Monday, May 20, 2024

He Loves AI, He Loves It Not: How Elon Musk’s Strategic Inconsistencies will Define AI Evolution

xAI Grok is on the loose and Heinlein is turning in his grave … but what does it all mean? Is Musk trying to regain the AI advantage after exiting OpenAI not so voluntarily years ago? What kind of a data trove is he sitting on with X and Twitter … or is it just a legal minefield? How does this shift the AI universe if at all?

Few figures have played, and will likely continue to play, as seminal a role in the advancement of AI as Elon Musk.

Each of his companies uses AI in some fundamental way. His history with artificial intelligence policy involves a series of notable events and comments that reflect his evolving relationship with the technology. He cofounded (and exited) the market leader by adoption and revenue. He is pushing the limits of automotive AI and integration with human intelligence at Tesla and Neuralink. And he just announced the new X/Twitter LLM and is heavily promoting it, lauding its real-time capabilities on X last night.

Yet Musk is also one of the people pushing a slowdown in AI the hardest, and has been since 2017. He’s urged the banning of “killer robots”, been clear he believes AI poses a fundamental existential risk to humanity, comparing it to “summoning the demon” at the 2014 MIT AeroAstro Centennial Symposium. He recently made time to talk about AI risk with Rishi Sunak at the UK AI Safety Summit. He was a signatory to the letter. He’s been very vocal about concerns on X. In a 2020 interview, Musk reiterated his worries about superintelligent AI, stating that we are “headed toward a situation where AI is vastly smarter than humans.”

A Complicated History

His history is complicated. He appears to have an underlying ethos of intense caution, but then pushes the technology forward single-handedly in the next breath with a major announcement or development. Some of the major moments:

  1. Co-founds OpenAI (December 2015): Musk co-founded OpenAI, a non-profit artificial intelligence research company, with the goal of promoting and developing friendly AI to benefit humanity as a whole.
  2. Warns about AI at the National Governors Association (July 2017): Musk called AI a fundamental risk to the existence of human civilization, urging proactive regulation.
  3. Leaves OpenAI (February 2018): Musk departed from the board of OpenAI, citing a conflict of interest with Tesla’s own AI development and to avoid any future conflicts as OpenAI moved closer to creating advanced AI technologies.
  4. Neuralink Public Presentation (July 2019): Musk presented the progress of Neuralink, which aims to build a scalable, high-bandwidth brain-machine interface.
  5. Push for Tesla’s AI (April 2019 – ongoing): Musk has continued to champion the development of AI in Tesla’s Autopilot and Full Self-Driving (FSD) technologies.
  6. Comments on AI at the World Artificial Intelligence Conference (August 2019): Musk discussed AI with Alibaba’s Jack Ma, reiterating his concerns but also his optimism about the technology.
  7. Tesla AI Day (August 2020 and August 2021): Musk showcased Tesla’s advancements in AI and announced the creation of the Tesla Bot, designed to eliminate dangerous, repetitive, and boring tasks.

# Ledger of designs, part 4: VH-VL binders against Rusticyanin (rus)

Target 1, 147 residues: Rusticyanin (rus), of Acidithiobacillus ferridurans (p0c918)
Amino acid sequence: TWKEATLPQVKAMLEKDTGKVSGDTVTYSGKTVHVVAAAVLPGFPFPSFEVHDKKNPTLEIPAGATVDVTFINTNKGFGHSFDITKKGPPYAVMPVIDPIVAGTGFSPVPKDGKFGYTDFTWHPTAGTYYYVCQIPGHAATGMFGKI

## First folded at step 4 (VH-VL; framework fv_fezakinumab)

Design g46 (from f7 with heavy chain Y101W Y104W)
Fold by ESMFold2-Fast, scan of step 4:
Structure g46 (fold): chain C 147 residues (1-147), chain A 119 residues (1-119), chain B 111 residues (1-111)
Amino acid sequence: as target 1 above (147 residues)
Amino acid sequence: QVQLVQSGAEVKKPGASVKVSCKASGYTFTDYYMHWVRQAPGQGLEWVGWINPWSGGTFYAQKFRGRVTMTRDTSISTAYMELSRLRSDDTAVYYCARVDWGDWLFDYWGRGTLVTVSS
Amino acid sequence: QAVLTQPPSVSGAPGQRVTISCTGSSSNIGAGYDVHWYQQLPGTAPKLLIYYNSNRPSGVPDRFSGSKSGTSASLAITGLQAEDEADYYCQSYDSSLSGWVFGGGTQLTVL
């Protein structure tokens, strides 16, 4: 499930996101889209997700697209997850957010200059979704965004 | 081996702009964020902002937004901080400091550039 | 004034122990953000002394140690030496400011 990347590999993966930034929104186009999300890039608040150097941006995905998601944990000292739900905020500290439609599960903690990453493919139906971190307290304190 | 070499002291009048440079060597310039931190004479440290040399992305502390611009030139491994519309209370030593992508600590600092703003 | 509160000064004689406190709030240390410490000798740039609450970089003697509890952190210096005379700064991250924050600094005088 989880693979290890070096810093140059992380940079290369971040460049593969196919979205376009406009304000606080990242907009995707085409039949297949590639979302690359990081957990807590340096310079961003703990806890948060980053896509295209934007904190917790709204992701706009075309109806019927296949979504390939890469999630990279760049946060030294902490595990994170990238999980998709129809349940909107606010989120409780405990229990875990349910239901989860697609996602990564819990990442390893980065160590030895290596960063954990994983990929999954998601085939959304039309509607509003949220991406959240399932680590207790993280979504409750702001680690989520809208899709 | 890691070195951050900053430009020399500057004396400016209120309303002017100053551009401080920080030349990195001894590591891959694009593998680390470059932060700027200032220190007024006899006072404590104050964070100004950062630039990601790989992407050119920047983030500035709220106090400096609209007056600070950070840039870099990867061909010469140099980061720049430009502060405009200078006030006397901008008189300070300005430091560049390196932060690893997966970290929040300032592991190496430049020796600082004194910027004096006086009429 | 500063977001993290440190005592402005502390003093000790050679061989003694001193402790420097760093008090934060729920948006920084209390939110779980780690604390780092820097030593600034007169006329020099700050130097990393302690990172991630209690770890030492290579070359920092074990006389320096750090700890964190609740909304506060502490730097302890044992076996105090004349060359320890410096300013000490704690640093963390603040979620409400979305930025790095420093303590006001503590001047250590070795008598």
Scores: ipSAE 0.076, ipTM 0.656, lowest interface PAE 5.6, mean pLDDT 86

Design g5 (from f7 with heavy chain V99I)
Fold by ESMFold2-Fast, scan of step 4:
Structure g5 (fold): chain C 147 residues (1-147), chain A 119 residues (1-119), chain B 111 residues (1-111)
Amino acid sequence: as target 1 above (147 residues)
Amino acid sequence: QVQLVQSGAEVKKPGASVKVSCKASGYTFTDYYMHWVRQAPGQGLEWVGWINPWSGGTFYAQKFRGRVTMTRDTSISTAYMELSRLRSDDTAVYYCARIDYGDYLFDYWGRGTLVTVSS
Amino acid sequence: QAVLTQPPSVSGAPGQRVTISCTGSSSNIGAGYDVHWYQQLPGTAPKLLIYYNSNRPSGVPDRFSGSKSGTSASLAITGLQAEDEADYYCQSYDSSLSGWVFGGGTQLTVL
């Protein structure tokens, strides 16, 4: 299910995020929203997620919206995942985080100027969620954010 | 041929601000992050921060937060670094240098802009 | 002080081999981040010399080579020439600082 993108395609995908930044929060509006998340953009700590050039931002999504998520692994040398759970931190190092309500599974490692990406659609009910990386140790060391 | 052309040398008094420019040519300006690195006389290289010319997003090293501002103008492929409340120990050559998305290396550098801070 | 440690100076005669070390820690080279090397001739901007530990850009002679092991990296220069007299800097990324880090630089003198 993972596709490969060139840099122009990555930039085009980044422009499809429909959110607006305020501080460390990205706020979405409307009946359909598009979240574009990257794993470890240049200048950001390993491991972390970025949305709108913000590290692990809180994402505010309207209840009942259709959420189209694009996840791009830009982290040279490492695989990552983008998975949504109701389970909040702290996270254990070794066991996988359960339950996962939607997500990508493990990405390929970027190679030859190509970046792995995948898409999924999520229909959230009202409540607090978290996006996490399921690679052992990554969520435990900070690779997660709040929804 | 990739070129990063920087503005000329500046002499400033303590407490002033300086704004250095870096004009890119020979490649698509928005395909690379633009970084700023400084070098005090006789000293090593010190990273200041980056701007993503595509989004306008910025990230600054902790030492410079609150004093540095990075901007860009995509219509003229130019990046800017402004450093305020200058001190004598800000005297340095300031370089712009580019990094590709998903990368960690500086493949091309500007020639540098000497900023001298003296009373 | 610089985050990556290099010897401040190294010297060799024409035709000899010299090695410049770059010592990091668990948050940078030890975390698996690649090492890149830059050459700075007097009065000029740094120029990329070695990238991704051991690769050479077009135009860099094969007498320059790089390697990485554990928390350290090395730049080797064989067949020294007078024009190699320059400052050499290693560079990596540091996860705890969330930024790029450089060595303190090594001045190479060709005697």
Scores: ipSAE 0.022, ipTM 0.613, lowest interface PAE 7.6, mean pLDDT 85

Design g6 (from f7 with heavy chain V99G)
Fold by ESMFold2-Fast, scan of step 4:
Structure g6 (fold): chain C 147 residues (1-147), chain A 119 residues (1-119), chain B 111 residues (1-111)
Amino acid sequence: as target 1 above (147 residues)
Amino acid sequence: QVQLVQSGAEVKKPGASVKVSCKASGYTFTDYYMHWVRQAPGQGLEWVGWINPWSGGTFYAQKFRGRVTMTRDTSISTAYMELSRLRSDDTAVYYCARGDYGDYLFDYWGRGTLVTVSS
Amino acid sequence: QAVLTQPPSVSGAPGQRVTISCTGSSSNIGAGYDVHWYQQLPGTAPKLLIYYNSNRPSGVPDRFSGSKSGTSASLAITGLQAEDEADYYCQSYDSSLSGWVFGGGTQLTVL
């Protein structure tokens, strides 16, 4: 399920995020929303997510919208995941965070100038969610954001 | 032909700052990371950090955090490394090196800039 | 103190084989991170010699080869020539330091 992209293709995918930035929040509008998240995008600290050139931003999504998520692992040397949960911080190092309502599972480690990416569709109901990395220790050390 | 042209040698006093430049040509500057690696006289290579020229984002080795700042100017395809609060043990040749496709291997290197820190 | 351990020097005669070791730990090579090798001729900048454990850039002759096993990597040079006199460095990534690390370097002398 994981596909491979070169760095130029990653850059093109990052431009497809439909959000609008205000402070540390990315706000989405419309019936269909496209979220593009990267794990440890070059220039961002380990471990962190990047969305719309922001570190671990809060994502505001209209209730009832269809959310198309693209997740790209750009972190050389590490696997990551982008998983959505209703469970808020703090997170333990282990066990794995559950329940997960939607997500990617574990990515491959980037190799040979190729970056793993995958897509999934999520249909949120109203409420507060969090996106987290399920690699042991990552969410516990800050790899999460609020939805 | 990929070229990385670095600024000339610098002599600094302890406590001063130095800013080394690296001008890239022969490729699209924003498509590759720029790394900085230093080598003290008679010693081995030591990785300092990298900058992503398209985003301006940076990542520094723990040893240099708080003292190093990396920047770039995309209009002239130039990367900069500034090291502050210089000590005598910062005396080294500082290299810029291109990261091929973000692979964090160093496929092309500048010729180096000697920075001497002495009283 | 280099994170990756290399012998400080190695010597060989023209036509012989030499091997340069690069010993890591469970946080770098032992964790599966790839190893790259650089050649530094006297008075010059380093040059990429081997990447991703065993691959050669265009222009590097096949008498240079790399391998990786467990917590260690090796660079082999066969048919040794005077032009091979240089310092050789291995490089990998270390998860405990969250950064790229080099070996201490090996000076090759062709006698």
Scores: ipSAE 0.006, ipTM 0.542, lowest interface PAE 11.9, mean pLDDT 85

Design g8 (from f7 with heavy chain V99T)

8. Acquires Twitter (October 2022): Musk’s acquisition of Twitter put him at the helm of one of the most influential social media platforms, with a vast amount of data that could be used for training AI systems.
  9. Announces change to Twitter (now X) TOS (August 2023) to add use of Twitter data, both historical and real time to use in LLM training.
  10. Launches xAI Grok (November 2023), a GPT LLM trained on the Twitter dataset (exclusively?)

At face value, this history highlights Musk’s active engagement in AI development, his advocacy for its safe and ethical use, and his investments and comments that continue to shape the public discourse on AI. But his actions do not reflect his well articulated “caution”.

More, they are completely inconsistent with Musk’s approach and persona. He leaps at risk and steamrolls through objections and obstacles.

And now, after voicing deep concern, he launches one of the biggest and most lucrative AI datasets in the world: Twitter historical and real-time.

An Unparalleled Dataset

Some context: a year ago, Musk somewhat intentionally acquired Twitter. Twitter’s TOS has always been fairly generous on the side of the company’s ownership of IP. A few weeks ago, Twitter informed its users that the TOS was changing in 48 hours to include , including its dataThere’s never been a dataset like it: multilingual, worldwide, with an enormous range of topics and perspectives, some from experts and officials, conveniently clustered around major worldwide events. Imagine the analysis that is going to be possible. It boggles the mind. It’s also exactly what generative AI needs right now: fresh, massive, new. Musk can supplement with some of the other datasets out there, but he’s the only one who has X, and has it every day. Here’s how it might compare in terms of potential power and utility:

Real-Time Language Usage: Twitter captures language in its most immediate and evolving form. This includes slang, new terminology, and the emergence of real-world events reflected in discourse rapidly.